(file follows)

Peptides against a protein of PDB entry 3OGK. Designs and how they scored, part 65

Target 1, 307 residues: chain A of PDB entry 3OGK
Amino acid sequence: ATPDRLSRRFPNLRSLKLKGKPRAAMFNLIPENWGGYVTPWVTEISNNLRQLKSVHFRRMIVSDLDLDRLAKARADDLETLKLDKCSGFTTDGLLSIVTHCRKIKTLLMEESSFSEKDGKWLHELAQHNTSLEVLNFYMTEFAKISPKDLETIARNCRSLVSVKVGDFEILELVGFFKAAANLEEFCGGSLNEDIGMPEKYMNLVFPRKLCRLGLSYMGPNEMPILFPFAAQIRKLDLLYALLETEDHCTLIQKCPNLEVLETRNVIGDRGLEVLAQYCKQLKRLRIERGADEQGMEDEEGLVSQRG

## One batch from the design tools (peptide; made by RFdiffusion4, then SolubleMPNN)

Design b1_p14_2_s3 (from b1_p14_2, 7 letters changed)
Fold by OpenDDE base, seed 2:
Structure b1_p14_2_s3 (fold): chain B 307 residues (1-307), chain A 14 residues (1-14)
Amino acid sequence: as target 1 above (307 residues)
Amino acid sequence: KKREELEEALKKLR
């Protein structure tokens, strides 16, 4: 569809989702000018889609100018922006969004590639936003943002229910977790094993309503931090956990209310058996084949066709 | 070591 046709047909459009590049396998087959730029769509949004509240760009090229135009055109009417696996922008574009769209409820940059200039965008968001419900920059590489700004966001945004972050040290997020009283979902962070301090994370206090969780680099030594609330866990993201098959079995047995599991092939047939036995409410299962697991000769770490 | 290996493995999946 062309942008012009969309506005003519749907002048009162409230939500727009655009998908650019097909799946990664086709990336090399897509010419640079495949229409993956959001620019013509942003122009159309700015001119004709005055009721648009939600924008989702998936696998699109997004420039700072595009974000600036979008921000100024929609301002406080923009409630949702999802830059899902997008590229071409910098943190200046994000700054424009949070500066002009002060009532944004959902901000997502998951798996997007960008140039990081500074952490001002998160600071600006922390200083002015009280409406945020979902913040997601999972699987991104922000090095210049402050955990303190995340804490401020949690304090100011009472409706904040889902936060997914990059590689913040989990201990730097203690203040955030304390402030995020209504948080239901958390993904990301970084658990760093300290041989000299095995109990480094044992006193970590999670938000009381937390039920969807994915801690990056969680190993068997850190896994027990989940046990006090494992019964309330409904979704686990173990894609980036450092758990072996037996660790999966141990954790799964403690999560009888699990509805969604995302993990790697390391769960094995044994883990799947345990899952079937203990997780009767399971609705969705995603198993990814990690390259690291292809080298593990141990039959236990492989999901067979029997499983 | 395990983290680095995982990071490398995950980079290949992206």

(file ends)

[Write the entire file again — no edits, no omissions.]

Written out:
Peptides against a protein of PDB entry 3OGK. Designs and how they scored, part 65

Target 1, 307 residues: chain A of PDB entry 3OGK
Amino acid sequence: ATPDRLSRRFPNLRSLKLKGKPRAAMFNLIPENWGGYVTPWVTEISNNLRQLKSVHFRRMIVSDLDLDRLAKARADDLETLKLDKCSGFTTDGLLSIVTHCRKIKTLLMEESSFSEKDGKWLHELAQHNTSLEVLNFYMTEFAKISPKDLETIARNCRSLVSVKVGDFEILELVGFFKAAANLEEFCGGSLNEDIGMPEKYMNLVFPRKLCRLGLSYMGPNEMPILFPFAAQIRKLDLLYALLETEDHCTLIQKCPNLEVLETRNVIGDRGLEVLAQYCKQLKRLRIERGADEQGMEDEEGLVSQRG

## One batch from the design tools (peptide; made by RFdiffusion4, then SolubleMPNN)

Design b1_p14_2_s3 (from b1_p14_2, 7 letters changed)
Fold by OpenDDE base, seed 2:
Structure b1_p14_2_s3 (fold): chain B 307 residues (1-307), chain A 14 residues (1-14)
Amino acid sequence: as target 1 above (307 residues)
Amino acid sequence: KKREELEEALKKLR
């Protein structure tokens, strides 16, 4: 569809989702000018889609100018922006969004590639936003943002229910977790094993309503931090956990209310058996084949066709 | 070591 046709047909459009590049396998087959730029769509949004509240760009090229135009055109009417696996922008574009769209409820940059200039965008968001419900920059590489700004966001945004972050040290997020009283979902962070301090994370206090969780680099030594609330866990993201098959079995047995599991092939047939036995409410299962697991000769770490 | 290996493995999946 062309942008012009969309506005003519749907002048009162409230939500727009655009998908650019097909799946990664086709990336090399897509010419640079495949229409993956959001620019013509942003122009159309700015001119004709005055009721648009939600924008989702998936696998699109997004420039700072595009974000600036979008921000100024929609301002406080923009409630949702999802830059899902997008590229071409910098943190200046994000700054424009949070500066002009002060009532944004959902901000997502998951798996997007960008140039990081500074952490001002998160600071600006922390200083002015009280409406945020979902913040997601999972699987991104922000090095210049402050955990303190995340804490401020949690304090100011009472409706904040889902936060997914990059590689913040989990201990730097203690203040955030304390402030995020209504948080239901958390993904990301970084658990760093300290041989000299095995109990480094044992006193970590999670938000009381937390039920969807994915801690990056969680190993068997850190896994027990989940046990006090494992019964309330409904979704686990173990894609980036450092758990072996037996660790999966141990954790799964403690999560009888699990509805969604995302993990790697390391769960094995044994883990799947345990899952079937203990997780009767399971609705969705995603198993990814990690390259690291292809080298593990141990039959236990492989999901067979029997499983 | 395990983290680095995982990071490398995950980079290949992206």